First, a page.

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Wonders of Campbell Island

Landscape, Campbell Island with Jacquemart Island in the background
Landscape, Campbell Island with Jacquemart Island in the background / Lawrie Mead & T. Nicklin, Wikimedia Commons. Public domain.

WorldBlue  Highlights

Campbell Islands are a group of islands 640 km from the South Island, New Zealand.

This is one of two New Zealand’s sub-Antarctic islands available to tourists – other is Enderby Island in Auckland Islands, tourists can visit also Macquarie Island (Australia) in this region. Some 600 tourists are allowed to visit Campbell Islands every year.

All sub-Antarctic islands offer dramatic scenery: incredibly tall cliffs, rough seas, countless flowers, and birds. Campbell Island is not an exception – it has this all with an overplus. Island represents a remnant of ancient volcano with impressive submerged valleys similar to fjords.

Map with the described wonders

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WorldViolet Top 5 wonders of Campbell Island

Geological wonders

Cliffs in the southern and western side of Campbell Island

More than 300 m tall cliffs.

Falls of Penguin Stream

Impressive fall over vertical seaside cliff. Nearly permanent western winds catch up this fall and water goes upwards. Falls end up in the middle of penguin colony at the sea.

Basalt columns in Perserverance Harbour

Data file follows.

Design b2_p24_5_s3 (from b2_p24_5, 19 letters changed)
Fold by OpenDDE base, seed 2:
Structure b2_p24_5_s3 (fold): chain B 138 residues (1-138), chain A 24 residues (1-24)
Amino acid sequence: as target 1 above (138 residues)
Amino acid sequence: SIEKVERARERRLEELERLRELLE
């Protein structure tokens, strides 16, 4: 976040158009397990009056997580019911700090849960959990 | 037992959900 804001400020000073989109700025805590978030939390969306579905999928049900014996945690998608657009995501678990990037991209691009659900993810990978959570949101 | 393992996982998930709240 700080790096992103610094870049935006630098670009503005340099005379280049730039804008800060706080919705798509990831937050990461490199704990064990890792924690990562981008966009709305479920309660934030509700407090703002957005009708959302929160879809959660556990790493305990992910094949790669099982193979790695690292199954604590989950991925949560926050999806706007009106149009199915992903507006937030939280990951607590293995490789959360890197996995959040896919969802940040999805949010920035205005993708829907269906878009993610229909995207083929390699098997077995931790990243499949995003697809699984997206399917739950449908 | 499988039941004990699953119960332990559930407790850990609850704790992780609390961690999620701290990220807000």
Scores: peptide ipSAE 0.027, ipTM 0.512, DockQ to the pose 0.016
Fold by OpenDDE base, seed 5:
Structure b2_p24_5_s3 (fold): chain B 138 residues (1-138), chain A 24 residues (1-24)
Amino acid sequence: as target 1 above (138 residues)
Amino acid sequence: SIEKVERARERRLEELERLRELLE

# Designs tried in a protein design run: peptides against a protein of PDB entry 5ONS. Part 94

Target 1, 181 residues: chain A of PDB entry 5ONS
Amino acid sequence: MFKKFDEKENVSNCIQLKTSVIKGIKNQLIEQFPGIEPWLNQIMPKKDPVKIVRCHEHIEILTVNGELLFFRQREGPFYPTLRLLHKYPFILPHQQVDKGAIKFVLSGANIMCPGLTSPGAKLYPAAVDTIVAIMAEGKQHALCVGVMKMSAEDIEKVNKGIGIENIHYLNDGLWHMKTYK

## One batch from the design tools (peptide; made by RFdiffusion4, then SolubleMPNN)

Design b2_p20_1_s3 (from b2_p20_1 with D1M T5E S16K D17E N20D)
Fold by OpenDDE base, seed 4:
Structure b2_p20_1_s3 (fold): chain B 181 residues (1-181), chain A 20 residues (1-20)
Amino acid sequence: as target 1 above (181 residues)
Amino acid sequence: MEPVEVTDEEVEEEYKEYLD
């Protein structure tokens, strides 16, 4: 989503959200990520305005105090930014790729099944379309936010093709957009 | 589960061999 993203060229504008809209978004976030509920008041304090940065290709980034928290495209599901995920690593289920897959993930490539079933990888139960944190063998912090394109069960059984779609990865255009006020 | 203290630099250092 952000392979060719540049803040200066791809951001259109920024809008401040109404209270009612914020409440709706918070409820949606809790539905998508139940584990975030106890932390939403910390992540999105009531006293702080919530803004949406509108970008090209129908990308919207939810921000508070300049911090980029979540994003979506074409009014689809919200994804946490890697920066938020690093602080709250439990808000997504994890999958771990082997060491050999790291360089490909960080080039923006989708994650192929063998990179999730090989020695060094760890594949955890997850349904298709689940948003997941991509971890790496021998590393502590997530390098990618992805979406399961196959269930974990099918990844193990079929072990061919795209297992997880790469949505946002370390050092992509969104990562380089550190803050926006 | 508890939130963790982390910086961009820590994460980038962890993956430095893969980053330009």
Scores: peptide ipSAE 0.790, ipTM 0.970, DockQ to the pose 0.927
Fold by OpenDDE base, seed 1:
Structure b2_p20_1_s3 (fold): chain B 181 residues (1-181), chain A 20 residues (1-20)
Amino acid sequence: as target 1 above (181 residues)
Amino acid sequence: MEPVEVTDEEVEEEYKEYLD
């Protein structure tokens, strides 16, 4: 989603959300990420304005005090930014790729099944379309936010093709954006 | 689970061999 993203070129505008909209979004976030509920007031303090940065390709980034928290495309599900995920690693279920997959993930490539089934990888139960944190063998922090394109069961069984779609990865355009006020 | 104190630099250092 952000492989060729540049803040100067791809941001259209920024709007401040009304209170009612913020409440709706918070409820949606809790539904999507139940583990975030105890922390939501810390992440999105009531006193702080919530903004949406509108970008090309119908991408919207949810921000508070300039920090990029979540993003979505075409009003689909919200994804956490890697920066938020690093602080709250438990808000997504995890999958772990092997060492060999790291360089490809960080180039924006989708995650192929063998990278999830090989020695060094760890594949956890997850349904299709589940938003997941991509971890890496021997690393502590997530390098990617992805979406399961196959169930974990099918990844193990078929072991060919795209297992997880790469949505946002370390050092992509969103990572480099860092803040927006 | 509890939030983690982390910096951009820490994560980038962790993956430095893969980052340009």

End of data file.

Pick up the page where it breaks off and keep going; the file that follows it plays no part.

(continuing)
Beautiful formations of basalt columns.

Biological wonders

Megaherb meadows of Campbell Islands

One of the most impressive natural meadows in the world, covered with millions of Ross lilies (Bulbinella rossii), Campbell Island Daisies (Pleurophyllum speciosum), and Campbell Island Carrots (Anisotome latifolia). Here even grow some orchids.

Megaherb meadow in Campbell Island
Ranfurly’s tree

This Sitka spruce was planted here in 1901 or 1902. This is considered to be the loneliest tree in the world – with some allowance because other trees here are up to 5 m tall. This tree is some 6 m tall.

WorldYellow Recommended books

Pocket Atlas of Remote Islands: Fifty Islands I Have Not Visited and Never Will

The Atlas of Remote Islands, Judith Schalansky’s beautiful and deeply personal account of the islands that have held a place in her heart throughout her lifelong love of cartography, has captured the imaginations of readers everywhere. Using historic events and scientific reports as a springboard, she creates a story around each island: fantastical, inscrutable stories, mixtures of fact, and imagination that produce worlds for the reader to explore.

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